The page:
How scarcity affects your purchasing decisions—and bank account

One dark pattern specifically designed to make you spend more money is scarcity. Here's how to fight back.

How scarcity affects your purchasing decisions—and bank account

Digital spaces can be chaotic. As with physical spaces, online environments are constructed to produce certain responses, whether you realize it or not. In fact, the most effectively designed spaces occur under the level of conscious awareness.

For example, some restaurants play specific music to make you leave as soon as possible, while certain stores play a different genre to keep you wandering the aisles and shop longer. Companies spend a lot of time manipulating environments in order to make customers do what they want.

The field of User Experience (UX) research is devoted to making digital spaces as easy to navigate as possible. This type of work has become necessary due to the number of websites and apps that employ dark patterns, which are created in an attempt to trick users into buying products or signing up for services.

These patterns occur in the real world all the time. One common example: Theme parks set up merchandise stands in order to monetize your memories. As soon as you exit a ride, a photo or t-shirt is waiting for you to commemorate the moment—by opening your wallet.

In digital spaces, one dark pattern specifically designed to make you spend more money is scarcity.

Under pressure

We make poor decisions when we feel rushed. Knowing this, some companies exploit that feeling.

Sure, elite athletes perform exceptionally well under pressure. But for the average person who just wants to buy something, the feeling of being rushed into a decision can be difficult to manage.

That’s what scarcity does: it makes you feel that you’re going to lose out if you don’t make a decision right now.

Listing merchandise left in stock is a common example of scarcity. Perhaps you’re looking at a piece of furniture and suddenly, in bold red letters, you discover only one is left in the warehouse. You must act now!

There’s an even more insidious layer to this dark pattern. After you drop the furniture into the cart, a countdown timer informs you that 25 other people have this very same item in their carts. If you don’t order it within five minutes, you risk losing it forever!

A large-scale Princeton study of 11,000 shopping websites identified 632 instances of low-stock tactics being used across 581 websites, as well as 47 instances of high-demand messages (such as countdown timers) across 43 websites.

The pressure to purchase is rampant across shopping websites. As it turns out, scarcity is also used by financial apps.

A whale of a time

Financial apps are notoriously difficult to understand. A 2017 report found that many banking websites are harder to read than Moby Dick.

Your finances should not be that unclear.

While many industries use jargon in order to obscure intention, financial apps specifically employ a variety of dark patterns to try to force users to make bad decisions with their money.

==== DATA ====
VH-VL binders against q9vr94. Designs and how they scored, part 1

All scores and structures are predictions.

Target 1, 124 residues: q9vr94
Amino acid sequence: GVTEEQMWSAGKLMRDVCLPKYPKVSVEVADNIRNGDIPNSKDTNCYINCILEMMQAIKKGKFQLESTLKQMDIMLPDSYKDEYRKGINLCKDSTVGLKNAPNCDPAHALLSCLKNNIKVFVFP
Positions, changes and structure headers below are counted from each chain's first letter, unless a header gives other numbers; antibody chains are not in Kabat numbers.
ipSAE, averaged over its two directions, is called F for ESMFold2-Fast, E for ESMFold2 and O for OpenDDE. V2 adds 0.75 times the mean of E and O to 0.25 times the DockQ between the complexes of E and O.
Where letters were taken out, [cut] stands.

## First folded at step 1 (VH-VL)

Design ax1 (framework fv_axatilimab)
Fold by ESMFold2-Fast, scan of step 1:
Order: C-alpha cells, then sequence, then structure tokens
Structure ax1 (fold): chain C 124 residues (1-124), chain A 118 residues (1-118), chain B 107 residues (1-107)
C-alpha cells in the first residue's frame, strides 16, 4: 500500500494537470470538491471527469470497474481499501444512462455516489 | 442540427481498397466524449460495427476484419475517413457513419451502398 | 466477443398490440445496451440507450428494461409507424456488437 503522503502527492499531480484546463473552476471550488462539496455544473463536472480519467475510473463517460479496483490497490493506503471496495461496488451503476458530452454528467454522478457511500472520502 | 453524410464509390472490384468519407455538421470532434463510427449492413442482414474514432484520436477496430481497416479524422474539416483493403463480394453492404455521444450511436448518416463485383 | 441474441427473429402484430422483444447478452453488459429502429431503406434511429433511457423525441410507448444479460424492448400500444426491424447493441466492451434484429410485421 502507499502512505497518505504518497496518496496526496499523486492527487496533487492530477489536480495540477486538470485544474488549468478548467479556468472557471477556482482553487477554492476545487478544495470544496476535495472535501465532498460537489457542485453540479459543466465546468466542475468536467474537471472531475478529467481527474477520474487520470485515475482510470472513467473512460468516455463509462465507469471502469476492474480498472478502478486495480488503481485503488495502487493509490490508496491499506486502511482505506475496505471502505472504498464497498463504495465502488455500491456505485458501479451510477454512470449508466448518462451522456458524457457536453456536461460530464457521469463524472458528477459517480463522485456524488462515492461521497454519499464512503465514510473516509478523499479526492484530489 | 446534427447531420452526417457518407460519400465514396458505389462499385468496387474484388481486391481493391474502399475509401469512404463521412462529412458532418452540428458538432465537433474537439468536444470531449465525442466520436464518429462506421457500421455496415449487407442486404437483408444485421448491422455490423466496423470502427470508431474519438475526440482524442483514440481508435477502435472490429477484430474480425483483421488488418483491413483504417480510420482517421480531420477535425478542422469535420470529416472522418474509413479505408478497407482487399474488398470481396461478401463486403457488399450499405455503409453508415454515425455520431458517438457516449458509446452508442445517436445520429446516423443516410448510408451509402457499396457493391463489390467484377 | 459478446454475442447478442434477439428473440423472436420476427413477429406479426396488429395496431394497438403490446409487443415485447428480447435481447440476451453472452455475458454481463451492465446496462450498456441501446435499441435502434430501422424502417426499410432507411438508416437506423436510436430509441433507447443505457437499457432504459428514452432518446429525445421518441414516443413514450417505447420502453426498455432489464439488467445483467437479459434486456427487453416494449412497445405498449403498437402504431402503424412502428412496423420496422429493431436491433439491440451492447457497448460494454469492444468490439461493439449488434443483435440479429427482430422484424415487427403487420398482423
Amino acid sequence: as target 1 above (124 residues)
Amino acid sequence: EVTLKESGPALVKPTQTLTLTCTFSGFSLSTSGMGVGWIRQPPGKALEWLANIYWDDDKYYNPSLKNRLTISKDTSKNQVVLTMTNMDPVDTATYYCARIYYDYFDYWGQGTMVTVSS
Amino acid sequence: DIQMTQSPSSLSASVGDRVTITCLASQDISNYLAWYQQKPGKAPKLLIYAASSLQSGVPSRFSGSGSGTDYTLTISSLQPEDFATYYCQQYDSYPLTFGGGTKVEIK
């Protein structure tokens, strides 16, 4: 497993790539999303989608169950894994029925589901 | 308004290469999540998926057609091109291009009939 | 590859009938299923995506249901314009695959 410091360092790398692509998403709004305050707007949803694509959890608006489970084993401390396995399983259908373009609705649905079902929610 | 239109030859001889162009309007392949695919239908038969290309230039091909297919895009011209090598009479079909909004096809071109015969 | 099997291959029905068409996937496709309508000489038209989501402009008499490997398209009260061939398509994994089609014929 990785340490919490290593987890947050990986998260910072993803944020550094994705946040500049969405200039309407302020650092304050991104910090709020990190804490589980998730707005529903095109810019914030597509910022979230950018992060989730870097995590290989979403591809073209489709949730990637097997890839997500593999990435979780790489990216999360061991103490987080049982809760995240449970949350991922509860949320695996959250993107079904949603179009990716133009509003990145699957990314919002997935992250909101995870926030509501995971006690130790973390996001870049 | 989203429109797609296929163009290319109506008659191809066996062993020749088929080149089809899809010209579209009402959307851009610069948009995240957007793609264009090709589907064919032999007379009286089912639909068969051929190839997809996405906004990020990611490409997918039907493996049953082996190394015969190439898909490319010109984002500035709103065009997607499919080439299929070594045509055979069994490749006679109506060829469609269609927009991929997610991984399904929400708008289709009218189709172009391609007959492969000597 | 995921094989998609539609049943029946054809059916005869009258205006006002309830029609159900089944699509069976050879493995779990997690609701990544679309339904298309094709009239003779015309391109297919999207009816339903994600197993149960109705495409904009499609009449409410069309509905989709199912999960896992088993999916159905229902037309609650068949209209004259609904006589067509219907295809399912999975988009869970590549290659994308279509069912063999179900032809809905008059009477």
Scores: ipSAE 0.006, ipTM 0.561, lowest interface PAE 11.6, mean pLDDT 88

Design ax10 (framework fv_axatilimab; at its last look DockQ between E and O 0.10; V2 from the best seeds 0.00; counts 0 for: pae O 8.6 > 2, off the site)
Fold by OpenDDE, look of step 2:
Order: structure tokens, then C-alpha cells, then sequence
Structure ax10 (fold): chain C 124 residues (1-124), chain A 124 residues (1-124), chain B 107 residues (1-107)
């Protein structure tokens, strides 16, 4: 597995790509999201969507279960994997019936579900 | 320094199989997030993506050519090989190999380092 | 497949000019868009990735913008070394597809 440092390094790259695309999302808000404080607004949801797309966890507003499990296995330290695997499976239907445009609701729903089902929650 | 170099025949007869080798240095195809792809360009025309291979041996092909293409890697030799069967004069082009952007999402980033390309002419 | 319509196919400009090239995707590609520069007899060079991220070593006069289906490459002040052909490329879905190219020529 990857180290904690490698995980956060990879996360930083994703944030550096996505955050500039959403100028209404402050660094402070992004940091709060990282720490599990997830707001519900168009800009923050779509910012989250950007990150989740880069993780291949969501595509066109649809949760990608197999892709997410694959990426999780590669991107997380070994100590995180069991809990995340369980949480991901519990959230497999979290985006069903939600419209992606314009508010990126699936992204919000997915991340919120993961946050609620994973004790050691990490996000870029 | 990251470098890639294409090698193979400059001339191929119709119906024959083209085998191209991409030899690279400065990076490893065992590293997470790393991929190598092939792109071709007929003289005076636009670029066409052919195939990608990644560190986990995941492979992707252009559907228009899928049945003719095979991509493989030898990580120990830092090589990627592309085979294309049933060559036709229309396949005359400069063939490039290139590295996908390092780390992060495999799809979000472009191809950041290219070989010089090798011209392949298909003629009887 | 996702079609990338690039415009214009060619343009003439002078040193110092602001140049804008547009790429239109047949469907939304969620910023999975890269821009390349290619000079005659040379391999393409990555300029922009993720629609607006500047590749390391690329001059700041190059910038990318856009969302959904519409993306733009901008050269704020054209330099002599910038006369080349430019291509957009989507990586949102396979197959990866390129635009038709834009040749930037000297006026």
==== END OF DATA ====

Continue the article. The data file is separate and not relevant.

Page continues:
A few include reframing—changing the language around a negative (such as paying a high interest rate) to a positive, like “the ability to carry a balance”—and misdirection, in which consumers think they’re making one decision while really they’re choosing something else.

Scarcity also exists in financial apps. At least one popular eCommerce marketing platform sells countdown timers as part of a suite of tools to help businesses implement scarcity into their sales technique.

The result of these dark patterns is rushed customers making bad decisions with their money. The fact that companies profit from your anxiety should make you question whether you want to support such businesses.

What to do

Scarcity is not always deceitful. Sometimes there really is low stock. In this case, the number left prominently displayed on the screen is helpful. The challenge is knowing if the website is being honest.

For the most part, countdown timers are a red flag that the company is trying to force you to spend your money.

The first question to ask in order to combat scarcity: How badly do you need this product?

If you really need it within five minutes, you’re likely to purchase it anyway. But if you’re feeling unnecessarily pressured, you might be experiencing a dark pattern.

Trustworthy companies don’t need to trick you into spending money. A short-term gain isn’t worth the loss of faith in their brand.

Just like real-life salespeople pushing just a little too hard, it’s important to notice if scarcity is being used. Do you really want to support businesses that unnecessarily make their customers feel pressured just to make another buck?

If you’re always feeling rushed whenever you log onto a website or open an app, consider looking elsewhere. And if your financial app is using these patterns in order to nudge you in directions that they want, it might be time to move your money elsewhere.

You deserve a better designed experience.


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